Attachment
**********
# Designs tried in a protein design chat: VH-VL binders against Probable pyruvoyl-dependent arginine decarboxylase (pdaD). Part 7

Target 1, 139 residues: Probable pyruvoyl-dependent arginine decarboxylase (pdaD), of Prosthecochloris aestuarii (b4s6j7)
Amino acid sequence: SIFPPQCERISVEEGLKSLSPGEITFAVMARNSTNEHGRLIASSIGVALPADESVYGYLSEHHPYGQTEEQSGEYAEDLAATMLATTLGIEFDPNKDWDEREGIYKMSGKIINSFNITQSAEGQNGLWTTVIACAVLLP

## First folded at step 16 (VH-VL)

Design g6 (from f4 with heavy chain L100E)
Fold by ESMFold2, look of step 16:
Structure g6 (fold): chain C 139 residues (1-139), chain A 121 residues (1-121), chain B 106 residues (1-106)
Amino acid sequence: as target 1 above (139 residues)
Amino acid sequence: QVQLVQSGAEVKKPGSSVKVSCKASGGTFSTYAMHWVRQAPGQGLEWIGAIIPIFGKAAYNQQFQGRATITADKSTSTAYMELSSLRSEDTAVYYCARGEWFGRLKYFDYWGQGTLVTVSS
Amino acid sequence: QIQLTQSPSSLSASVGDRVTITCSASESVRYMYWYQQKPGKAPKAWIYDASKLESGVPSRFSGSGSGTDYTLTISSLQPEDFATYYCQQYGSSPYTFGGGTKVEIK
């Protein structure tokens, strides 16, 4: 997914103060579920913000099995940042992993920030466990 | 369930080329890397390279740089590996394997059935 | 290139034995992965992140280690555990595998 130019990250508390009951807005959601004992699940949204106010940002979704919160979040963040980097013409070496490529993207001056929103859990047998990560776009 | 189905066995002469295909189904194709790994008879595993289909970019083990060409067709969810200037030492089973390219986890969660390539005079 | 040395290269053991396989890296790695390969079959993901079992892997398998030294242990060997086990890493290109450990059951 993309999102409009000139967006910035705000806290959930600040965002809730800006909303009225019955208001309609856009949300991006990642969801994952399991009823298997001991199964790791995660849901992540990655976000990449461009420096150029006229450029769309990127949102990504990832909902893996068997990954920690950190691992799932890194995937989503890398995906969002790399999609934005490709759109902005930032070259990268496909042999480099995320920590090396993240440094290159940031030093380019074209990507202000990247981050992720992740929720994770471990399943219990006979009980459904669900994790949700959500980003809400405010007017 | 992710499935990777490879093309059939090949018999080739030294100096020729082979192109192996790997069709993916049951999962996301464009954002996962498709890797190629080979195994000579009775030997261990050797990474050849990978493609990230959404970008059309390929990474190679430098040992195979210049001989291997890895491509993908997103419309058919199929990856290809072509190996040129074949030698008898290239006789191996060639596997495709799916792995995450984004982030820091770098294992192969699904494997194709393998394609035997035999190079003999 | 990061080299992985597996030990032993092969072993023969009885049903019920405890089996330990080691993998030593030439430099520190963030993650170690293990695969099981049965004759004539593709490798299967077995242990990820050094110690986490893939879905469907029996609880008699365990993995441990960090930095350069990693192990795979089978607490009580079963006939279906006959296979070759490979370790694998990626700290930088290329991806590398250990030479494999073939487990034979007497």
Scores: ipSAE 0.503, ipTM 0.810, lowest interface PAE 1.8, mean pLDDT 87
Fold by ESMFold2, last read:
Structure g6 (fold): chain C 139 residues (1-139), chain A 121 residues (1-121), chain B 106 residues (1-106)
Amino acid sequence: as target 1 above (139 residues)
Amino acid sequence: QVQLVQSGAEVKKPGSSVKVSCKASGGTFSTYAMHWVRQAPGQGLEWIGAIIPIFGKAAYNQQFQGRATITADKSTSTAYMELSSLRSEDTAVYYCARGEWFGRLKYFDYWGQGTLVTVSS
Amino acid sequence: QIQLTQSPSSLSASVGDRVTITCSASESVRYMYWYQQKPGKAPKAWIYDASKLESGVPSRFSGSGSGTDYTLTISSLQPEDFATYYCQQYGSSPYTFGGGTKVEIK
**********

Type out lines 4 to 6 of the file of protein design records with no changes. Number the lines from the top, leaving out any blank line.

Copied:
## First folded at step 16 (VH-VL)

Design g6 (from f4 with heavy chain L100E)
Fold by ESMFold2, look of step 16: